The idea is, the holier and more spiritual the level of soul, the more essential it is (i.e., the closer to G-d it is, and therefore more internal). If you imagine your soul to be a like an onion, which consists of layer upon layer of onion, then, your Neshama would be more toward the inside, and the Nefesh would be the most external part. In fact, the Neshama is called the neshama of the neshama, or, the soul of the soul. In a sense, the nefesh is the “clothing” for the more inner levels of soul.

This hierarchy of three souls is a paradigm for all sets of three in Judaism. However, the one that concerns us now is the set of three referred to as, Kohen, Levi, and Yisroel. By comparison, the Kohen represents the Neshama, Levi, the level of soul called Ruach, and Yisroel, the Nefesh.

Even within the Jewish camp set-up in the desert, the outer “layer” was for the majority of the Jewish population referred to as Yisroel, within which was Machane Levia, or the Levitical Camp, which surrounded the Mishkan, or Tabernacle, within which only the Kohanim operated. But, like the souls themselves, this comparison only serves to make each level even more interdependent, and to better define the roles of each within a unified and synergetic system.

According to the rabbis, the Neshama is considered the “breath of G-d,” which is sent to us via the level called Ruach, into our bodies in order to create the reality of Nefesh. It is analogous to a glassblower who blows down a tube to fill the molten glass at the end with air to become a container. The Neshama is the “breath” of G-d, the Ruach is the “tube” through which he air is funneled, and the molten glass is our body in which the Nefesh will reside. This is what it said in Bereishis: “And G-d breathed a living soul into the man, and he became a living spirit.”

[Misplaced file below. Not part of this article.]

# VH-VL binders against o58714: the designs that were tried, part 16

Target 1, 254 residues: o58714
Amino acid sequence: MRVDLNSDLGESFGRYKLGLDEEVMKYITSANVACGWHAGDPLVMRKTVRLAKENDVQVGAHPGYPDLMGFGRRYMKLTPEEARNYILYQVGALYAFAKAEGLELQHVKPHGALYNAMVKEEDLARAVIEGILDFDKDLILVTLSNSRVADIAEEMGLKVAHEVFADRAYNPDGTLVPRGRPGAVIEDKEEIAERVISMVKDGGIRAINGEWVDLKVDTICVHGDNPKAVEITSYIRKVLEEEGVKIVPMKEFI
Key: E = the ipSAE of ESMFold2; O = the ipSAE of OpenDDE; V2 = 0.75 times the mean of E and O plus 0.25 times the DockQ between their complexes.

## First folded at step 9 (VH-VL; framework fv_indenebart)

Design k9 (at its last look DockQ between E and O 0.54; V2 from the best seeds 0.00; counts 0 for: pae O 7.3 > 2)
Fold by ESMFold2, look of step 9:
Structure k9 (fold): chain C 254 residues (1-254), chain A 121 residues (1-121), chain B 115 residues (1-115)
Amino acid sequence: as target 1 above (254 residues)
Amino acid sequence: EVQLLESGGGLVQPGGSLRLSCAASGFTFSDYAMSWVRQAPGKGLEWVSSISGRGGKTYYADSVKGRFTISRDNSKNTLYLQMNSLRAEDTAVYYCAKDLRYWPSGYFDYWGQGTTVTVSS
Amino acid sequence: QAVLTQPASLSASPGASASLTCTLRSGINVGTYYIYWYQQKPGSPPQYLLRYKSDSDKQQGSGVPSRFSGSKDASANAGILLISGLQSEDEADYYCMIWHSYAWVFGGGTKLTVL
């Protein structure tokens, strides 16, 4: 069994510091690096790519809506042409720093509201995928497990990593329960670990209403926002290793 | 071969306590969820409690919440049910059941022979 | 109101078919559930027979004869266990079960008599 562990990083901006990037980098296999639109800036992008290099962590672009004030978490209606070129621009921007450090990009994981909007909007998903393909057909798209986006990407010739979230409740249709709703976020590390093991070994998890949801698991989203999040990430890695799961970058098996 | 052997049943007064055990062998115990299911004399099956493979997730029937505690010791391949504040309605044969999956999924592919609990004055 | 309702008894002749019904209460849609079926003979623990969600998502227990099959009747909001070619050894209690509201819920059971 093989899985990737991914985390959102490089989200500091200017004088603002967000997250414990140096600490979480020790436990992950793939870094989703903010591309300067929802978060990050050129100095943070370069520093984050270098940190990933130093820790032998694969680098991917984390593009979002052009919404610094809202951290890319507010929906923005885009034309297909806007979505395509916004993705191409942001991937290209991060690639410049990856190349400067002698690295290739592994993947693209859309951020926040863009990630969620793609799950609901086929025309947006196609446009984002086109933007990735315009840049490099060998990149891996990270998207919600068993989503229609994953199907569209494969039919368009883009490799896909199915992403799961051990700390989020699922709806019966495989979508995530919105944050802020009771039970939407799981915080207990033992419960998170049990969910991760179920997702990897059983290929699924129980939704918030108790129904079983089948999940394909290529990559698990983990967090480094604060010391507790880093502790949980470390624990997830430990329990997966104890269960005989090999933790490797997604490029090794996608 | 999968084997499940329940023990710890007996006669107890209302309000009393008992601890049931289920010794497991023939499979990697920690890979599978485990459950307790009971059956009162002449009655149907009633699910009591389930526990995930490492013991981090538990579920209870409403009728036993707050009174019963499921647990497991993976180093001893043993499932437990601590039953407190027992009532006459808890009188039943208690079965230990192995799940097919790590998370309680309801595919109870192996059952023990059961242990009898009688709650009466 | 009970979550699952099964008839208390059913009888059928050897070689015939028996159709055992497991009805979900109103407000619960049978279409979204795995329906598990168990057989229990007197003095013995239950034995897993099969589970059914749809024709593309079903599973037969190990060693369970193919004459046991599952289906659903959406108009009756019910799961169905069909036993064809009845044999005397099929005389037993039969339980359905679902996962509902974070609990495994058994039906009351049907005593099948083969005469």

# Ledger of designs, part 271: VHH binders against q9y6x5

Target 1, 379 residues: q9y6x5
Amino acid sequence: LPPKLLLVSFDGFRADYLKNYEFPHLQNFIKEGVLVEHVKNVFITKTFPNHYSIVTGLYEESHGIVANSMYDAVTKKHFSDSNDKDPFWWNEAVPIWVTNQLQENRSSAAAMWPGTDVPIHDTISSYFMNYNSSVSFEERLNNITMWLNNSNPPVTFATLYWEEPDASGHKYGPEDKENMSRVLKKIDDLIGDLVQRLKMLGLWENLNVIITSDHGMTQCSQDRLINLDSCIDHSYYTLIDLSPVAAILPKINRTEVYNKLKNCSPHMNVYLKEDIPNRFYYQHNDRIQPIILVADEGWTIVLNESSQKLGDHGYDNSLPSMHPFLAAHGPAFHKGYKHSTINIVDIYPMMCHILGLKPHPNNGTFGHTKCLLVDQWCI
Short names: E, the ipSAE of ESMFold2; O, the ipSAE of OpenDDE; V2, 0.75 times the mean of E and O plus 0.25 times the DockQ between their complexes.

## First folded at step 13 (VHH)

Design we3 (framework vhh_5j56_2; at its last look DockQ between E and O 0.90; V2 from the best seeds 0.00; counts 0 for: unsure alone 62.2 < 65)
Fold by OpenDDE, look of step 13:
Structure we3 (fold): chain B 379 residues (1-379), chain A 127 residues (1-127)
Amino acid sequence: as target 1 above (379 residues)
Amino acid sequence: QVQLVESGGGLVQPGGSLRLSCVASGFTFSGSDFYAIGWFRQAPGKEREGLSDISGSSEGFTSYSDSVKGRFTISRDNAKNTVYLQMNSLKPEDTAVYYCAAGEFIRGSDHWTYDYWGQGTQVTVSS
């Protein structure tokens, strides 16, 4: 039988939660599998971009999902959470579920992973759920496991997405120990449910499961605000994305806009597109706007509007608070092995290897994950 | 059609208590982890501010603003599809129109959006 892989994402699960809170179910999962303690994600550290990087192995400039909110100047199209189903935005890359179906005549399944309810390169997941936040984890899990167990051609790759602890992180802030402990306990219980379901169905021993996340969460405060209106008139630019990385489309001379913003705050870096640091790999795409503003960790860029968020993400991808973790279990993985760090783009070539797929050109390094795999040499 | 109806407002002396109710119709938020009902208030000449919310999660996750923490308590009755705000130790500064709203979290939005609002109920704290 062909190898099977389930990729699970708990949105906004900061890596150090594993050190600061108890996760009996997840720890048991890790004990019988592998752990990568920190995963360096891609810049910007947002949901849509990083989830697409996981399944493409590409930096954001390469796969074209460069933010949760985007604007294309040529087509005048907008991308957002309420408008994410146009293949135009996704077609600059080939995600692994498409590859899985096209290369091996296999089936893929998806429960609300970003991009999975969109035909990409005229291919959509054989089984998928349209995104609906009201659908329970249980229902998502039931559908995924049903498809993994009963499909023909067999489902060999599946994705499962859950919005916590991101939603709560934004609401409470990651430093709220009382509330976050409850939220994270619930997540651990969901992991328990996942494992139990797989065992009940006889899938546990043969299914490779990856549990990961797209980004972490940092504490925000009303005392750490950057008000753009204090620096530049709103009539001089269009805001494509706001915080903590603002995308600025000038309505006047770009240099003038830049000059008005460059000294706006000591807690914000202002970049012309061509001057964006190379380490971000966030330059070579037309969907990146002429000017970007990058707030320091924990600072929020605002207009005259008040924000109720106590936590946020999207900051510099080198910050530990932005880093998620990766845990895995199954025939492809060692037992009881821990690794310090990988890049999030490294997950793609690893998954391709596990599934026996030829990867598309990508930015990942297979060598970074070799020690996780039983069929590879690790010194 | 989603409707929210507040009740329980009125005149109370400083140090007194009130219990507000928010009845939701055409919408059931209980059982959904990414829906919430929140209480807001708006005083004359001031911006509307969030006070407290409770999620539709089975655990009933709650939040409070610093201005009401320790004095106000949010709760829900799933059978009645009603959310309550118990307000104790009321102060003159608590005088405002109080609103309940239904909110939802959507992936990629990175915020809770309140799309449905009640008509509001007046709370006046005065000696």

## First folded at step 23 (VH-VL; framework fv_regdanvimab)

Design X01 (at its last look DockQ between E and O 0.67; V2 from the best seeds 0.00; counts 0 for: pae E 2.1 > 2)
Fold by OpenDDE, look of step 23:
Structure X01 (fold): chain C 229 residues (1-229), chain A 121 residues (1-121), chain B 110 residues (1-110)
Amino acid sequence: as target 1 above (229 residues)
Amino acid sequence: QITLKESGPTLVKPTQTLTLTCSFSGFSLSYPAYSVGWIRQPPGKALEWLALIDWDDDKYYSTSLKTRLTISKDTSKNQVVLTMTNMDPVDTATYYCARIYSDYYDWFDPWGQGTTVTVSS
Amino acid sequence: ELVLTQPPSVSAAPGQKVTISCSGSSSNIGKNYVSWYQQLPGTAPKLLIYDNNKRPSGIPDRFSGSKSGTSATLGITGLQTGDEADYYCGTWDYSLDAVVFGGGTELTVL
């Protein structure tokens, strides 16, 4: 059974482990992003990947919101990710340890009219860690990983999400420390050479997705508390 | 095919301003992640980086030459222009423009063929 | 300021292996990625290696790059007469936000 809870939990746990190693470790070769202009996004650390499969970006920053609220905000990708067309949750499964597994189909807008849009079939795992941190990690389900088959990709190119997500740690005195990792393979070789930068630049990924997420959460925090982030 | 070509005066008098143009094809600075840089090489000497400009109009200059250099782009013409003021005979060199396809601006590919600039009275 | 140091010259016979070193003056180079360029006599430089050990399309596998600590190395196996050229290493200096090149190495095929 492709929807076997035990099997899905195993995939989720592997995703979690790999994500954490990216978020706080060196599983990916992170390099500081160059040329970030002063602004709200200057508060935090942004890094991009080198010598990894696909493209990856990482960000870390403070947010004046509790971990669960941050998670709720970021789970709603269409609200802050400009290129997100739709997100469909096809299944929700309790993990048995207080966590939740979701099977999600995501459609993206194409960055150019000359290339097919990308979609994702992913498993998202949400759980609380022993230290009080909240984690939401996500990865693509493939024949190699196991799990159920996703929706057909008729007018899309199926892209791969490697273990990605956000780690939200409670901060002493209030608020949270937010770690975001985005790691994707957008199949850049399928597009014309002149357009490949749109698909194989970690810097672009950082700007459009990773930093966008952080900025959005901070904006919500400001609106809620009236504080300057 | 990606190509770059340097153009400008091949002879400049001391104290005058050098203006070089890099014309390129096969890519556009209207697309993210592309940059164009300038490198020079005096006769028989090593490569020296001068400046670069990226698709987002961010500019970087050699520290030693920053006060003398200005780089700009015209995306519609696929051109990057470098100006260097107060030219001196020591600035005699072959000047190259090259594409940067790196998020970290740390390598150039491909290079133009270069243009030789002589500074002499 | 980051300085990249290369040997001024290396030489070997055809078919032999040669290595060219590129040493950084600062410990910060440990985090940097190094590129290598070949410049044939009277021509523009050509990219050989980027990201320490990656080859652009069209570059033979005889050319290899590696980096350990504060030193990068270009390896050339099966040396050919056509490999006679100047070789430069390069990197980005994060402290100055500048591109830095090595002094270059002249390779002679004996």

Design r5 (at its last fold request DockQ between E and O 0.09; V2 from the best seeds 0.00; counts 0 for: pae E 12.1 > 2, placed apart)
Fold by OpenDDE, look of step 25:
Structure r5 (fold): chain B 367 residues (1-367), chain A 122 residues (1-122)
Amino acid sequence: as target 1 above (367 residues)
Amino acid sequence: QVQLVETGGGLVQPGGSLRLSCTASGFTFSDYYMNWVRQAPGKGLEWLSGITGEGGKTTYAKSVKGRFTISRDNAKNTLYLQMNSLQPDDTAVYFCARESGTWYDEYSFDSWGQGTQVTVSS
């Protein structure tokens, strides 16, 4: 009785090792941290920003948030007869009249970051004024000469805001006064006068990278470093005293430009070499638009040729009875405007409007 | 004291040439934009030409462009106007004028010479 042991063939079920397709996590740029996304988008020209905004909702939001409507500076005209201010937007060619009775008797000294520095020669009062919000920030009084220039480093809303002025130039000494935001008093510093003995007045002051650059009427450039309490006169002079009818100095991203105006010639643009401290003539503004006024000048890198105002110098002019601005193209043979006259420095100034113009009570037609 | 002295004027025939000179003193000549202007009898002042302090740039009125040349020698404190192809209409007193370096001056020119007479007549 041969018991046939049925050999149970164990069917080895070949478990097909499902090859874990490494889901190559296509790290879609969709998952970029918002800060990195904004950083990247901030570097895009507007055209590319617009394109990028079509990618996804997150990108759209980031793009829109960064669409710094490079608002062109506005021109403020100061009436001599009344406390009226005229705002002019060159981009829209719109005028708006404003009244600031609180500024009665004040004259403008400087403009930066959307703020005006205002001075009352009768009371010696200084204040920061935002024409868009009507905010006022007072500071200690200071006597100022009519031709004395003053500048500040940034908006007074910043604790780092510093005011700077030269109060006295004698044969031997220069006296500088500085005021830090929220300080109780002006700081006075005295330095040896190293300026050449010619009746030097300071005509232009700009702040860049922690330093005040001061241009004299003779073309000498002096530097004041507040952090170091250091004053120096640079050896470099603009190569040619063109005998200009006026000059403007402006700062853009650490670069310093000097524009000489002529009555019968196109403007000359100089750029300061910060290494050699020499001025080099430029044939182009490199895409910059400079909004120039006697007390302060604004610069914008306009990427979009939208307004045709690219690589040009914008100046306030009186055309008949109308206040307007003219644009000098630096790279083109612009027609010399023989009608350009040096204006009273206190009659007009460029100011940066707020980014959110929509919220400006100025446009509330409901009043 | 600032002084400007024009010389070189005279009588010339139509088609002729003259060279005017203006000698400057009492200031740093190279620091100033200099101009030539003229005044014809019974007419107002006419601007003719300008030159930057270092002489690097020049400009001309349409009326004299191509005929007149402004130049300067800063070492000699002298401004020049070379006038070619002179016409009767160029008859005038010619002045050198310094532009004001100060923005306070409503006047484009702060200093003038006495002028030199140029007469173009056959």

If we understand the role of the Neshama, then we can also understand the role of the Kohen, is compared to the Neshama.

The role of the Neshama is to act as a spiritual “interface” between G-d and man. It is the beginning of the “pipe” through which G-d’s blessing passes on the way down to its ultimate recipient: the Nefesh, which resides in the body. So too do the kohanim act as such a transitional point between G-d and the rest of the Jewish nation (evident also from their mitzvah to bless the entire nation), to make possible the flow of G-d’s blessing down to the “body” of the nation referred to as Yisroel. This is why the demands on the Kohanim were so great, and why they are treated in a special manner.